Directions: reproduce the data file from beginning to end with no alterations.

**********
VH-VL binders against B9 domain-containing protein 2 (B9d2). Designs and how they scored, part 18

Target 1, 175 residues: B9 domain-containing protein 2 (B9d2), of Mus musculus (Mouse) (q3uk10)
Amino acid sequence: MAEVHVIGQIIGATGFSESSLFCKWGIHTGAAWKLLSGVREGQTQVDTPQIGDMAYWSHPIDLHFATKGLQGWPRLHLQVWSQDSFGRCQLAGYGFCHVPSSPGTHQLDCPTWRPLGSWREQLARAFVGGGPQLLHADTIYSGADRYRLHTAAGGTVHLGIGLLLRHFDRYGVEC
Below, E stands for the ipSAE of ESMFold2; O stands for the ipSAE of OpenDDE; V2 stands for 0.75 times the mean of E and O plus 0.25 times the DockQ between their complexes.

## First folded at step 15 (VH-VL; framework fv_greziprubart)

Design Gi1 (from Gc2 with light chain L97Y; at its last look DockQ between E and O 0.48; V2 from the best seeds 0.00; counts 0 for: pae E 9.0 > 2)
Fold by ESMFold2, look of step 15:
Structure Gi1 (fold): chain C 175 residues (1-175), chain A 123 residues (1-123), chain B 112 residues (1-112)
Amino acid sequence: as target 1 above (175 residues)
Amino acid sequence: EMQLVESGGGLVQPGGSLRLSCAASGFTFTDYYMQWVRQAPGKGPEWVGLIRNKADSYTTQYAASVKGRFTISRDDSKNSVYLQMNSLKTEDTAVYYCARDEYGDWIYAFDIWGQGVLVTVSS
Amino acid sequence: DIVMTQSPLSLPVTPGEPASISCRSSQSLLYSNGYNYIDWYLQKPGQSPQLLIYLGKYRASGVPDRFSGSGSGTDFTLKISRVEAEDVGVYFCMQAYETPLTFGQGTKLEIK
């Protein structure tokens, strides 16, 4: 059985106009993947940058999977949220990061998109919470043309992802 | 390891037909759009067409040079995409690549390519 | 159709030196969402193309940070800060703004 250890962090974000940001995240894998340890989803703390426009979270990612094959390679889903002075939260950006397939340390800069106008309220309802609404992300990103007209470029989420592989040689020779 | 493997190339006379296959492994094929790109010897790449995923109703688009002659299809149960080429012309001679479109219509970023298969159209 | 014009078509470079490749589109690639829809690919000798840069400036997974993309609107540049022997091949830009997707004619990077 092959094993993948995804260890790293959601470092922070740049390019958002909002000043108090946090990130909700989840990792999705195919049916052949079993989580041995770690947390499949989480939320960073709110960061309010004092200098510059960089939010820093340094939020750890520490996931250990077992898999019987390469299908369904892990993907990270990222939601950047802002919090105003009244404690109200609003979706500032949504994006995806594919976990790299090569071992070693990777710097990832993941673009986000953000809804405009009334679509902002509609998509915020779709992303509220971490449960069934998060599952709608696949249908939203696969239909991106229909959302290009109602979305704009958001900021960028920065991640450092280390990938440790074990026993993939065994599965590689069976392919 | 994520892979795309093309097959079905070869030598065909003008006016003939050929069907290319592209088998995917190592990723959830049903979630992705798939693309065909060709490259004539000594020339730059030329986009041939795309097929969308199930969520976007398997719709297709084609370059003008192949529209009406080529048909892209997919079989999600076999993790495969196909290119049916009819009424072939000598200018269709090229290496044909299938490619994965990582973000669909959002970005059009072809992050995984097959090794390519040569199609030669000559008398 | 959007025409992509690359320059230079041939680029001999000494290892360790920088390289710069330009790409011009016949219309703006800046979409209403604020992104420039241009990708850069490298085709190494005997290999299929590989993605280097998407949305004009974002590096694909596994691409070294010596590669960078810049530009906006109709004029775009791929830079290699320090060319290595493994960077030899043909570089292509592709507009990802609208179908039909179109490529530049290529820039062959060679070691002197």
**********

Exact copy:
VH-VL binders against B9 domain-containing protein 2 (B9d2). Designs and how they scored, part 18

Target 1, 175 residues: B9 domain-containing protein 2 (B9d2), of Mus musculus (Mouse) (q3uk10)
Amino acid sequence: MAEVHVIGQIIGATGFSESSLFCKWGIHTGAAWKLLSGVREGQTQVDTPQIGDMAYWSHPIDLHFATKGLQGWPRLHLQVWSQDSFGRCQLAGYGFCHVPSSPGTHQLDCPTWRPLGSWREQLARAFVGGGPQLLHADTIYSGADRYRLHTAAGGTVHLGIGLLLRHFDRYGVEC
Below, E stands for the ipSAE of ESMFold2; O stands for the ipSAE of OpenDDE; V2 stands for 0.75 times the mean of E and O plus 0.25 times the DockQ between their complexes.

## First folded at step 15 (VH-VL; framework fv_greziprubart)

Design Gi1 (from Gc2 with light chain L97Y; at its last look DockQ between E and O 0.48; V2 from the best seeds 0.00; counts 0 for: pae E 9.0 > 2)
Fold by ESMFold2, look of step 15:
Structure Gi1 (fold): chain C 175 residues (1-175), chain A 123 residues (1-123), chain B 112 residues (1-112)
Amino acid sequence: as target 1 above (175 residues)
Amino acid sequence: EMQLVESGGGLVQPGGSLRLSCAASGFTFTDYYMQWVRQAPGKGPEWVGLIRNKADSYTTQYAASVKGRFTISRDDSKNSVYLQMNSLKTEDTAVYYCARDEYGDWIYAFDIWGQGVLVTVSS
Amino acid sequence: DIVMTQSPLSLPVTPGEPASISCRSSQSLLYSNGYNYIDWYLQKPGQSPQLLIYLGKYRASGVPDRFSGSGSGTDFTLKISRVEAEDVGVYFCMQAYETPLTFGQGTKLEIK
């Protein structure tokens, strides 16, 4: 059985106009993947940058999977949220990061998109919470043309992802 | 390891037909759009067409040079995409690549390519 | 159709030196969402193309940070800060703004 250890962090974000940001995240894998340890989803703390426009979270990612094959390679889903002075939260950006397939340390800069106008309220309802609404992300990103007209470029989420592989040689020779 | 493997190339006379296959492994094929790109010897790449995923109703688009002659299809149960080429012309001679479109219509970023298969159209 | 014009078509470079490749589109690639829809690919000798840069400036997974993309609107540049022997091949830009997707004619990077 092959094993993948995804260890790293959601470092922070740049390019958002909002000043108090946090990130909700989840990792999705195919049916052949079993989580041995770690947390499949989480939320960073709110960061309010004092200098510059960089939010820093340094939020750890520490996931250990077992898999019987390469299908369904892990993907990270990222939601950047802002919090105003009244404690109200609003979706500032949504994006995806594919976990790299090569071992070693990777710097990832993941673009986000953000809804405009009334679509902002509609998509915020779709992303509220971490449960069934998060599952709608696949249908939203696969239909991106229909959302290009109602979305704009958001900021960028920065991640450092280390990938440790074990026993993939065994599965590689069976392919 | 994520892979795309093309097959079905070869030598065909003008006016003939050929069907290319592209088998995917190592990723959830049903979630992705798939693309065909060709490259004539000594020339730059030329986009041939795309097929969308199930969520976007398997719709297709084609370059003008192949529209009406080529048909892209997919079989999600076999993790495969196909290119049916009819009424072939000598200018269709090229290496044909299938490619994965990582973000669909959002970005059009072809992050995984097959090794390519040569199609030669000559008398 | 959007025409992509690359320059230079041939680029001999000494290892360790920088390289710069330009790409011009016949219309703006800046979409209403604020992104420039241009990708850069490298085709190494005997290999299929590989993605280097998407949305004009974002590096694909596994691409070294010596590669960078810049530009906006109709004029775009791929830079290699320090060319290595493994960077030899043909570089292509592709507009990802609208179908039909179109490529530049290529820039062959060679070691002197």